The perforating of stainless steel is a process made popular due to the many desirable and durable properties of this alloy. Stainless steel is essentially a steel alloy with a minimum of 10% chromium content by mass. Stainless steel (It stains less) is named just that; because it does not stain, corrode, or rust as easily as ordinary carbon or mild steel. It can also be called corrosion-resistant steel. One common misconception though is that it is stain proof, this is an exaggeration of its metallurgic properties. Stainless steel is available in various grades, approximately one hundred fifty total, yet only fifteen of these grades are commonly used. The individual grades of stainless steel are divided into groups or series based on their specific composition (100, 200, 300, 400, 500, and 600 series). The stainless steel is also classified according to its aesthetic finish which is applied after the material has been milled to size and thickness. Some examples of popular finishes are matte, satin, brushed, reflective, mirror, and a simple coarse abrasive finish.
Perforated stainless steel is typically produced using two popular production methods. The first, and more popular, is an all-across perforating press which perforates a row or pattern of holes across the material. The material is fed through the press in a precisely controlled fashion to produce a repetitive pattern. The finished material is automatically sheared or cut into specific lengths to create individual sheets. The perforated stainless material can also be left intact as a single length of material and wrapped into a coil. A sectional or two axis perforating press is another method of producing a perforated stainless steel sheet. In this case, the machinery moves the raw material benefit a stationary punching head in various patterns using two horizontal axes to guide the sheet. The end result is a pattern of holes based on the machine program and the desired output. This method is popular for unusual, non-repetitive patterns. It is also used when the raw material is too large or too wide to be physically inserted into an all-across press.
A perforated coil can be bound and shipped to the customer or moved to the next process once the perforating process is complete. The perforated sheets, on the other hand, may end addition processes depending on their application, at the very least, cleaning and packing for shipment. Other finishing processes may be custom shearing into various shapes and sizes, rolling into cylinders or arches, welding, and forming into various shapes. One process though that is rarely performed is painting. Stainless steel is designed for use without paint. Its surface is resistant to corrosion, rust, and discoloration and is rarely painted. Most paintings will actually have difficulty adhering to the surface without the surface has been sandblasted or roughed up and hand sanded.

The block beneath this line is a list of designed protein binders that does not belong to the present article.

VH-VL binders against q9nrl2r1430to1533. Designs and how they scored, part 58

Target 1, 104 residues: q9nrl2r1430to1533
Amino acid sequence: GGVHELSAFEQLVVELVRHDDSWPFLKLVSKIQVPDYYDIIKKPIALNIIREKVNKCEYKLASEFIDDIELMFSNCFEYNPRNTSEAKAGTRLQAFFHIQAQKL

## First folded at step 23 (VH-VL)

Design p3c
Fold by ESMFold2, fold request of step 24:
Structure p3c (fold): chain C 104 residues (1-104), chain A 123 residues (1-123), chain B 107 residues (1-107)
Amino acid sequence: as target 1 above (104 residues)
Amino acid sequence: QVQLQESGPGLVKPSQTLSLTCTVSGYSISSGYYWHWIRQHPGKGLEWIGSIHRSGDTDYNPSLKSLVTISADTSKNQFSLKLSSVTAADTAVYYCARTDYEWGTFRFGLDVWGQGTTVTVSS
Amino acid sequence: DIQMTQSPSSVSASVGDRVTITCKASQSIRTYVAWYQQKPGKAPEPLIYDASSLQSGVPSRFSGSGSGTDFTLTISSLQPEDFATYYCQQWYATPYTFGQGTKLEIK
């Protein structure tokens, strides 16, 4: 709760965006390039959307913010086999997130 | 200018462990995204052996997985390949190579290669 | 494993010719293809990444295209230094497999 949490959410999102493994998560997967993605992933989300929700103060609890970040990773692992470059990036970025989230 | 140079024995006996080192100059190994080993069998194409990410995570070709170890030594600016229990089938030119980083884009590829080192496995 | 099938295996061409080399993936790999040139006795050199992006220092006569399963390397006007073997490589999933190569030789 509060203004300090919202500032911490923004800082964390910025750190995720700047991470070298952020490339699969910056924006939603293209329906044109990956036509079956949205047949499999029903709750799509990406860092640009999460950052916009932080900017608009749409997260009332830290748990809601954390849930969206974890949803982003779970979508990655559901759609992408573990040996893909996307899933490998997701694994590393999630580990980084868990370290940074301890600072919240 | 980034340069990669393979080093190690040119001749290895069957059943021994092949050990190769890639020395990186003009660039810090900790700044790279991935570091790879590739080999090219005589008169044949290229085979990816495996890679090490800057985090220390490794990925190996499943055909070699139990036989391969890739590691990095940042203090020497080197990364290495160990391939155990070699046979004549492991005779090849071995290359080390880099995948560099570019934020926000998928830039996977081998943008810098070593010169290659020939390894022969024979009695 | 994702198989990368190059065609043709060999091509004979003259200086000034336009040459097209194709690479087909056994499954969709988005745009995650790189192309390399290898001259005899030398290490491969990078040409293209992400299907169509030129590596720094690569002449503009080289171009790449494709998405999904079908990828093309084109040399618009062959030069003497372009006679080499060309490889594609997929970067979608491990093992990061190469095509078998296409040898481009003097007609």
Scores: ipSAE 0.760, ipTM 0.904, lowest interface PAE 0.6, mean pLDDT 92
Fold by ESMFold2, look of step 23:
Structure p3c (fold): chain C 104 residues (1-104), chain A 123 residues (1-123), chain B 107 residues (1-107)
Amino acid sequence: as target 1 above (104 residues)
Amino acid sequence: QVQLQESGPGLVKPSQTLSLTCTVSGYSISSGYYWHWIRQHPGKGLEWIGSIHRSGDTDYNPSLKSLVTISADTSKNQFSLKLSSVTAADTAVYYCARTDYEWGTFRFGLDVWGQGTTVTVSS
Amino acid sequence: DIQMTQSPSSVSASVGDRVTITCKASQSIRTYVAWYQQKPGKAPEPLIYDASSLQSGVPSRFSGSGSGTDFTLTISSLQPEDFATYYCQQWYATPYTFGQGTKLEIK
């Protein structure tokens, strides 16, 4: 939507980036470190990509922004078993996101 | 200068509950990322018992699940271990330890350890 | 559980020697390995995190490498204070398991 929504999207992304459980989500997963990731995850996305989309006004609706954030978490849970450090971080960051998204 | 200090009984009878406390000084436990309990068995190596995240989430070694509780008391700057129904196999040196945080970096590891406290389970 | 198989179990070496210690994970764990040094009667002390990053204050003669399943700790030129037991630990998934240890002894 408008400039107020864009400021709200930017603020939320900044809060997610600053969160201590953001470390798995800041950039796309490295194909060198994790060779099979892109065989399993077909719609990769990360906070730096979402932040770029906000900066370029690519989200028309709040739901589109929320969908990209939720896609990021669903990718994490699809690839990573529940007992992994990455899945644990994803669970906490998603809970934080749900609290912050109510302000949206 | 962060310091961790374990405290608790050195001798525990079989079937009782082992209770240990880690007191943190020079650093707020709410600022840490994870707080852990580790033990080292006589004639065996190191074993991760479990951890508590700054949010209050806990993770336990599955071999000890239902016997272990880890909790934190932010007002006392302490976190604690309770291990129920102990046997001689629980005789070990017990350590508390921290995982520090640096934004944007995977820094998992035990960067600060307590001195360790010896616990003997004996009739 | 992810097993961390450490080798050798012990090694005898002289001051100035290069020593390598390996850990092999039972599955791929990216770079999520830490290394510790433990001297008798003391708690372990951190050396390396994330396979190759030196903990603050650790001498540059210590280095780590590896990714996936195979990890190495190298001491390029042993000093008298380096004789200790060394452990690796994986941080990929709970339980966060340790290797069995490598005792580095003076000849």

Perforated stainless steel products are seen and used daily around the world. This product is used in many applications on the building and architectural front. It is recognized for its durability and strength, its longevity and ability to withstand the weather, as well as its pleasant appearance in aesthetic and decorative uses. Many building facades have been designed to accommodate perforated stainless as a means of finishing the exterior. For instance, platforms and railings many times are designed using stainless steel. It is also popular with decorative accents and exterior stainless steel panels which allow light and air to pass freely while providing a pleasant appearance.
Perforated stainless steel has infinite uses within the industrial as well as consumer markets. It is ideal for any products contacting liquids since it is resistant to rusting and corrosion. Liquid filtration, in particular, is a popular use for this amazing alloy. Perforated products in the food and medical industry are also produced in stainless steel for the same reason. Stainless steel resists bacterial growth just as it resists corrosion before before making it the primary raw material for items that contact human consumables. It sees we can find perforated stainless steel all around us, in many instances right before our eyes through any given day.